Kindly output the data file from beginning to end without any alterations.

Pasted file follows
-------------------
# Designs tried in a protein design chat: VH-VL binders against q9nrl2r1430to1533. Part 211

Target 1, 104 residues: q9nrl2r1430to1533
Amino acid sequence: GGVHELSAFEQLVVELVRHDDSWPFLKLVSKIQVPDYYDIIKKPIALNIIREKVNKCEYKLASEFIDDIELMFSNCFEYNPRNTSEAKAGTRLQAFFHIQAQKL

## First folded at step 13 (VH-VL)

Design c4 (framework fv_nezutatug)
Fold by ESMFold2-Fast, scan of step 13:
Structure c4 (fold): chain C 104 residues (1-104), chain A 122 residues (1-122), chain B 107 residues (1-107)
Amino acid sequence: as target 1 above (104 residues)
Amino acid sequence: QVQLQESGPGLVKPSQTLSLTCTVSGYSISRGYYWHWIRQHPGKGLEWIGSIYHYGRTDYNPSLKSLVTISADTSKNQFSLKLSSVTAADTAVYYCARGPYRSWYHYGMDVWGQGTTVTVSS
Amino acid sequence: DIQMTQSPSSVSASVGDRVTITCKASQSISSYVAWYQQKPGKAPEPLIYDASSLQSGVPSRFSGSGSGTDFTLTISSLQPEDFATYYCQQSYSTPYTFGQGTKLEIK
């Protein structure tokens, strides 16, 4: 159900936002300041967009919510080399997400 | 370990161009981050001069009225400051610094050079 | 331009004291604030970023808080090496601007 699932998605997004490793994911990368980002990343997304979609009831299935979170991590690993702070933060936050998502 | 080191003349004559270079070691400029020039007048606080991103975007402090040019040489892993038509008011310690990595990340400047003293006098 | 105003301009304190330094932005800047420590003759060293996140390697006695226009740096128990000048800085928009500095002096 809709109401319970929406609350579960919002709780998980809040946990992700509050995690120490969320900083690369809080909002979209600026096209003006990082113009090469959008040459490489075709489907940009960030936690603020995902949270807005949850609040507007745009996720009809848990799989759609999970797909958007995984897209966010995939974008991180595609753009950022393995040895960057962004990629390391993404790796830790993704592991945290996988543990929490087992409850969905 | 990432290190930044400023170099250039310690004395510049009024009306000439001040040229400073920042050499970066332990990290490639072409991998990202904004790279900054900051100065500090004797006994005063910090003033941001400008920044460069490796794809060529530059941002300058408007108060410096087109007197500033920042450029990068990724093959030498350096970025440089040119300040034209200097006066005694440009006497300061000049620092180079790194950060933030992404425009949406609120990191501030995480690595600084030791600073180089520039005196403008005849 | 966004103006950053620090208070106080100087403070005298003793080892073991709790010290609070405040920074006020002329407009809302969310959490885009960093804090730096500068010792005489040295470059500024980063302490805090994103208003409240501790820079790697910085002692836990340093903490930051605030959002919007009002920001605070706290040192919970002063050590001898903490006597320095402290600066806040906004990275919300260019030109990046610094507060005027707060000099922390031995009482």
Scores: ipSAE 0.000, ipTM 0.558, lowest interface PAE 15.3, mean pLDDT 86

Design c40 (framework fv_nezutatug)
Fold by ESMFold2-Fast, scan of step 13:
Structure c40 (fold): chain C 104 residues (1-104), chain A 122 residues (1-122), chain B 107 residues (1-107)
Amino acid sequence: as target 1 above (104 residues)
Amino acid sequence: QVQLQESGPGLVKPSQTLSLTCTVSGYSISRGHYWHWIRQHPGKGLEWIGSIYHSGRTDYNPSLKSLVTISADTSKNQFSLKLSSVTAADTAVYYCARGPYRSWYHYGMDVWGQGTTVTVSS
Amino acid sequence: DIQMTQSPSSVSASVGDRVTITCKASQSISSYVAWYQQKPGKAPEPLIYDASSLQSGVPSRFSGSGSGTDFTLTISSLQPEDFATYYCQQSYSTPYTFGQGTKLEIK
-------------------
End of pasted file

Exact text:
# Designs tried in a protein design chat: VH-VL binders against q9nrl2r1430to1533. Part 211

Target 1, 104 residues: q9nrl2r1430to1533
Amino acid sequence: GGVHELSAFEQLVVELVRHDDSWPFLKLVSKIQVPDYYDIIKKPIALNIIREKVNKCEYKLASEFIDDIELMFSNCFEYNPRNTSEAKAGTRLQAFFHIQAQKL

## First folded at step 13 (VH-VL)

Design c4 (framework fv_nezutatug)
Fold by ESMFold2-Fast, scan of step 13:
Structure c4 (fold): chain C 104 residues (1-104), chain A 122 residues (1-122), chain B 107 residues (1-107)
Amino acid sequence: as target 1 above (104 residues)
Amino acid sequence: QVQLQESGPGLVKPSQTLSLTCTVSGYSISRGYYWHWIRQHPGKGLEWIGSIYHYGRTDYNPSLKSLVTISADTSKNQFSLKLSSVTAADTAVYYCARGPYRSWYHYGMDVWGQGTTVTVSS
Amino acid sequence: DIQMTQSPSSVSASVGDRVTITCKASQSISSYVAWYQQKPGKAPEPLIYDASSLQSGVPSRFSGSGSGTDFTLTISSLQPEDFATYYCQQSYSTPYTFGQGTKLEIK
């Protein structure tokens, strides 16, 4: 159900936002300041967009919510080399997400 | 370990161009981050001069009225400051610094050079 | 331009004291604030970023808080090496601007 699932998605997004490793994911990368980002990343997304979609009831299935979170991590690993702070933060936050998502 | 080191003349004559270079070691400029020039007048606080991103975007402090040019040489892993038509008011310690990595990340400047003293006098 | 105003301009304190330094932005800047420590003759060293996140390697006695226009740096128990000048800085928009500095002096 809709109401319970929406609350579960919002709780998980809040946990992700509050995690120490969320900083690369809080909002979209600026096209003006990082113009090469959008040459490489075709489907940009960030936690603020995902949270807005949850609040507007745009996720009809848990799989759609999970797909958007995984897209966010995939974008991180595609753009950022393995040895960057962004990629390391993404790796830790993704592991945290996988543990929490087992409850969905 | 990432290190930044400023170099250039310690004395510049009024009306000439001040040229400073920042050499970066332990990290490639072409991998990202904004790279900054900051100065500090004797006994005063910090003033941001400008920044460069490796794809060529530059941002300058408007108060410096087109007197500033920042450029990068990724093959030498350096970025440089040119300040034209200097006066005694440009006497300061000049620092180079790194950060933030992404425009949406609120990191501030995480690595600084030791600073180089520039005196403008005849 | 966004103006950053620090208070106080100087403070005298003793080892073991709790010290609070405040920074006020002329407009809302969310959490885009960093804090730096500068010792005489040295470059500024980063302490805090994103208003409240501790820079790697910085002692836990340093903490930051605030959002919007009002920001605070706290040192919970002063050590001898903490006597320095402290600066806040906004990275919300260019030109990046610094507060005027707060000099922390031995009482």
Scores: ipSAE 0.000, ipTM 0.558, lowest interface PAE 15.3, mean pLDDT 86

Design c40 (framework fv_nezutatug)
Fold by ESMFold2-Fast, scan of step 13:
Structure c40 (fold): chain C 104 residues (1-104), chain A 122 residues (1-122), chain B 107 residues (1-107)
Amino acid sequence: as target 1 above (104 residues)
Amino acid sequence: QVQLQESGPGLVKPSQTLSLTCTVSGYSISRGHYWHWIRQHPGKGLEWIGSIYHSGRTDYNPSLKSLVTISADTSKNQFSLKLSSVTAADTAVYYCARGPYRSWYHYGMDVWGQGTTVTVSS
Amino acid sequence: DIQMTQSPSSVSASVGDRVTITCKASQSISSYVAWYQQKPGKAPEPLIYDASSLQSGVPSRFSGSGSGTDFTLTISSLQPEDFATYYCQQSYSTPYTFGQGTKLEIK